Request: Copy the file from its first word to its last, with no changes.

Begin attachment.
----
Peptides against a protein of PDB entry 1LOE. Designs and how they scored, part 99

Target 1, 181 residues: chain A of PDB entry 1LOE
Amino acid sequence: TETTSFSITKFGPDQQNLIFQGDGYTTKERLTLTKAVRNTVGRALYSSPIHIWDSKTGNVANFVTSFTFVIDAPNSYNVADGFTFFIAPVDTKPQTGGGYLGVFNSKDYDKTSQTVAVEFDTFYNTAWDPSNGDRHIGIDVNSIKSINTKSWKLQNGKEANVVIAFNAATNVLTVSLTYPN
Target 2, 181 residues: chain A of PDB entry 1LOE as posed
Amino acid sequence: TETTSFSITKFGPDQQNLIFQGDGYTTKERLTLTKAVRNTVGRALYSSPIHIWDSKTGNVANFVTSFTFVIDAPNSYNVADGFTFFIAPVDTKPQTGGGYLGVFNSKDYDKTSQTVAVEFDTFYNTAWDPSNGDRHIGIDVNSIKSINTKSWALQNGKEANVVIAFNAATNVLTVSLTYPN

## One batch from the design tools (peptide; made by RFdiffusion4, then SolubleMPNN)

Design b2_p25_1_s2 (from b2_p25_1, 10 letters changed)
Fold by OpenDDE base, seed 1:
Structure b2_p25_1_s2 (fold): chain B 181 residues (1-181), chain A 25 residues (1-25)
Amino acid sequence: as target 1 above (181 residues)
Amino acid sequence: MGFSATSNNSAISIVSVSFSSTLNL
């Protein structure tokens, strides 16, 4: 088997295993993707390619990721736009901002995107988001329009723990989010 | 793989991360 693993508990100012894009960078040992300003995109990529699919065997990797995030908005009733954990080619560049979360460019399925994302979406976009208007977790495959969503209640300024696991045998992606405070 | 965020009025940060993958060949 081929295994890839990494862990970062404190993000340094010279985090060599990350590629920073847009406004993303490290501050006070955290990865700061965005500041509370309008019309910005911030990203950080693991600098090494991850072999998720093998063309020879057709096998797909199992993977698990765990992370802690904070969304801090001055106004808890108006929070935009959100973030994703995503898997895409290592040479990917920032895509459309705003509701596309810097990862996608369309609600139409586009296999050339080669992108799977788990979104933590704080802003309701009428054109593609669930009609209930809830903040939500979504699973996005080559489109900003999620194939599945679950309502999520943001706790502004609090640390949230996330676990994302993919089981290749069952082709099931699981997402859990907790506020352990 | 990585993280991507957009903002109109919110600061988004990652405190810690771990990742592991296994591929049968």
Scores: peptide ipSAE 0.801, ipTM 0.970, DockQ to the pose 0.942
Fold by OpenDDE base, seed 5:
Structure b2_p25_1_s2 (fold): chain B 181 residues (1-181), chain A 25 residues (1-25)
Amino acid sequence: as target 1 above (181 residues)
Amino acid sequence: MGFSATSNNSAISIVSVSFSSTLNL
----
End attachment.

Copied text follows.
Peptides against a protein of PDB entry 1LOE. Designs and how they scored, part 99

Target 1, 181 residues: chain A of PDB entry 1LOE
Amino acid sequence: TETTSFSITKFGPDQQNLIFQGDGYTTKERLTLTKAVRNTVGRALYSSPIHIWDSKTGNVANFVTSFTFVIDAPNSYNVADGFTFFIAPVDTKPQTGGGYLGVFNSKDYDKTSQTVAVEFDTFYNTAWDPSNGDRHIGIDVNSIKSINTKSWKLQNGKEANVVIAFNAATNVLTVSLTYPN
Target 2, 181 residues: chain A of PDB entry 1LOE as posed
Amino acid sequence: TETTSFSITKFGPDQQNLIFQGDGYTTKERLTLTKAVRNTVGRALYSSPIHIWDSKTGNVANFVTSFTFVIDAPNSYNVADGFTFFIAPVDTKPQTGGGYLGVFNSKDYDKTSQTVAVEFDTFYNTAWDPSNGDRHIGIDVNSIKSINTKSWALQNGKEANVVIAFNAATNVLTVSLTYPN

## One batch from the design tools (peptide; made by RFdiffusion4, then SolubleMPNN)

Design b2_p25_1_s2 (from b2_p25_1, 10 letters changed)
Fold by OpenDDE base, seed 1:
Structure b2_p25_1_s2 (fold): chain B 181 residues (1-181), chain A 25 residues (1-25)
Amino acid sequence: as target 1 above (181 residues)
Amino acid sequence: MGFSATSNNSAISIVSVSFSSTLNL
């Protein structure tokens, strides 16, 4: 088997295993993707390619990721736009901002995107988001329009723990989010 | 793989991360 693993508990100012894009960078040992300003995109990529699919065997990797995030908005009733954990080619560049979360460019399925994302979406976009208007977790495959969503209640300024696991045998992606405070 | 965020009025940060993958060949 081929295994890839990494862990970062404190993000340094010279985090060599990350590629920073847009406004993303490290501050006070955290990865700061965005500041509370309008019309910005911030990203950080693991600098090494991850072999998720093998063309020879057709096998797909199992993977698990765990992370802690904070969304801090001055106004808890108006929070935009959100973030994703995503898997895409290592040479990917920032895509459309705003509701596309810097990862996608369309609600139409586009296999050339080669992108799977788990979104933590704080802003309701009428054109593609669930009609209930809830903040939500979504699973996005080559489109900003999620194939599945679950309502999520943001706790502004609090640390949230996330676990994302993919089981290749069952082709099931699981997402859990907790506020352990 | 990585993280991507957009903002109109919110600061988004990652405190810690771990990742592991296994591929049968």
Scores: peptide ipSAE 0.801, ipTM 0.970, DockQ to the pose 0.942
Fold by OpenDDE base, seed 5:
Structure b2_p25_1_s2 (fold): chain B 181 residues (1-181), chain A 25 residues (1-25)
Amino acid sequence: as target 1 above (181 residues)
Amino acid sequence: MGFSATSNNSAISIVSVSFSSTLNL